The Breakdown of NJ Jury Duty Laws
All U.S. citizens have a right to a fair and unbiased trial—that is why serving jury duty is an important civic obligation. If you were summoned for jury duty in the Garden State, you must familiarize yourself with the NJ jury duty laws. This article will tell you all about jury duty—how it works, how much it pays, and what the penalties for missing it are.
You can’t volunteer to be on a jury in NJ—prospective jurors are randomly selected by a computer from the lists of:
- Registered voters
- Licensed drivers
- Filers of NJ personal income tax returns
- Applicants for homestead rebates
After a prospective juror is selected, they get a green Juror Summons postcard containing summons information and the name of the website where the juror can complete a questionnaire. If you don’t have access to a computer, you can complete your questionnaire on paper and mail it back to the court.
This questionnaire helps the court determine whether you qualify to be a juror. To be eligible for jury service, you need to:
- Be a resident of New Jersey
- Have U.S. citizenship
- Be able to read, write, and understand English
- Be physically and mentally able to perform service
- Not be convicted of a felony
- Be at least 18 years old
After you receive your summons, you’ll need to check whether your services are needed. You can do so by visiting the Juror Reporting Page after 5 p.m. the evening before you are supposed to report for service.
Once you determine that the court needs your services, you will have to appear in court (adequately dressed) and go through the selection process where the judge and the attorneys ask you questions to learn whether you can be objective about the case.
New Jersey courts offer compensation of $5 per day for each day of service for petit jurors. If you have to serve for more than three days, your attendance fee will increase to $40 per day. Grand jurors are paid an attendance fee of $5 per day.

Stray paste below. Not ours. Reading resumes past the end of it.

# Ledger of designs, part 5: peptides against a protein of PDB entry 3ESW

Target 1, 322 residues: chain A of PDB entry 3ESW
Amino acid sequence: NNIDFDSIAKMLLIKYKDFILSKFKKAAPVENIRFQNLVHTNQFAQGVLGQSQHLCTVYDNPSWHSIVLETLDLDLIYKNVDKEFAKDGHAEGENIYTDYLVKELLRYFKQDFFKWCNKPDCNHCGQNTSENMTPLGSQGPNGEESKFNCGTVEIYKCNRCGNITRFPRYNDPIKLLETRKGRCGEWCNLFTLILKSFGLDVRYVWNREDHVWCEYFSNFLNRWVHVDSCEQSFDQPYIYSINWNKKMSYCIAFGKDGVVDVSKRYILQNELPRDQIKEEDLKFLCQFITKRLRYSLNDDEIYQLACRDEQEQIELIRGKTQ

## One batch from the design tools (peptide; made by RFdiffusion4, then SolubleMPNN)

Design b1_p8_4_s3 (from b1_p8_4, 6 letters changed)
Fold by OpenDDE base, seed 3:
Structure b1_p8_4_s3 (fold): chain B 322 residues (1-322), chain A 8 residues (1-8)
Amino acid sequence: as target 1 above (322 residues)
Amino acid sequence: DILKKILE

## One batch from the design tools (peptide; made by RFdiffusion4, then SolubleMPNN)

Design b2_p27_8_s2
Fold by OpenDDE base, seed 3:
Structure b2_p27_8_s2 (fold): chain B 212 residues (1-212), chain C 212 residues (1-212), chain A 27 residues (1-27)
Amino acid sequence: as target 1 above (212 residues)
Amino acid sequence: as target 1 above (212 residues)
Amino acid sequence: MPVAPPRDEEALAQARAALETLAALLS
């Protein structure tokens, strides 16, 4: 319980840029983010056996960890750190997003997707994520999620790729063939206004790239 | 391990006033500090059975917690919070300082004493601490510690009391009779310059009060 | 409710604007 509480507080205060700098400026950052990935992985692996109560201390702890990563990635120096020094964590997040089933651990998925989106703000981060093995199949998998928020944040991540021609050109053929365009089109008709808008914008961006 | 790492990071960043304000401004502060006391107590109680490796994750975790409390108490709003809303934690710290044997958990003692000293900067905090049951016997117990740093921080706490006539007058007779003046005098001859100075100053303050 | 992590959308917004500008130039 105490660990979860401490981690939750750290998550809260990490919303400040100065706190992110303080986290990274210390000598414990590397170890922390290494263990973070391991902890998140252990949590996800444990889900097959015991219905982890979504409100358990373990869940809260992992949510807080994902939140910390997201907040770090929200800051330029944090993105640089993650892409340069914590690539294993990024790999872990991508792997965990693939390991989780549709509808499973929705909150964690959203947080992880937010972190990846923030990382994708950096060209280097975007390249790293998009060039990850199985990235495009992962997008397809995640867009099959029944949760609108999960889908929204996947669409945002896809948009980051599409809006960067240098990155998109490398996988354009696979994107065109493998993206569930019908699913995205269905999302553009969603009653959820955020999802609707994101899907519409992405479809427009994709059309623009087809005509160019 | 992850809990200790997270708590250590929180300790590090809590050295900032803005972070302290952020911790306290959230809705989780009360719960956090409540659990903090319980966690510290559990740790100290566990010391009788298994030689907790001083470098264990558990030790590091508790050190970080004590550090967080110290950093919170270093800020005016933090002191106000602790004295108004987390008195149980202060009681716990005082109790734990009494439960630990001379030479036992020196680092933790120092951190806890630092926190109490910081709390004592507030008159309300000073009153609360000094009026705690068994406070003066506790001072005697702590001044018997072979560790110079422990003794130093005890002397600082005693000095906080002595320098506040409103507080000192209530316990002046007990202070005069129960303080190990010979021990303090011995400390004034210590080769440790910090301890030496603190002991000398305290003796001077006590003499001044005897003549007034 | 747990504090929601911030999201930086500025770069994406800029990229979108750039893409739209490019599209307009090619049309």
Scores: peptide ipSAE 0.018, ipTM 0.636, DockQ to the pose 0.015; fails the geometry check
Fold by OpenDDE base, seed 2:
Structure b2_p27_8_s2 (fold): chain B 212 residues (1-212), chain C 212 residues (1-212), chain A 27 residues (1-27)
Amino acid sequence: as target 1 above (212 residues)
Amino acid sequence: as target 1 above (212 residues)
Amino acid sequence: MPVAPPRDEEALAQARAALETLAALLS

The most common questions about jury duty and employment are:
|Can I be exempt from jury duty because of work?||Having a job isn’t a reason enough to get you out of jury duty—if you don’t show up, you can be fined or held in contempt of court. You could request to be excused if serving jury duty would cause undue hardship for you or your employer|
|Can my employer fire me because I’m serving jury duty?||According to N.J.S.A 2B:20.17, your employer cannot penalize you in any way because of jury duty. The violation could result in:
|Is my employer required to pay me for jury duty?||There is no statutory requirement in New Jersey that obligates an employer to pay full salaries to their employees while serving jury duty|
When you start preparing for jury duty, the first step you should take is to notify your employer that you’ll miss out on work. If you don’t know how to do that, DoNotPay can help you by creating a leave request letter in a few steps. This letter will inform your employer of your absence and remind them of the laws protecting you.
Follow the steps below to get your leave request letter immediately:
- Open DoNotPay in any web browser
- Choose the Request Jury Duty Leave feature
- Provide information about:
- The place where you live
- Your workplace
- Dates of your jury service
- The court where you’re supposed to serve
- Add the photo of your jury summons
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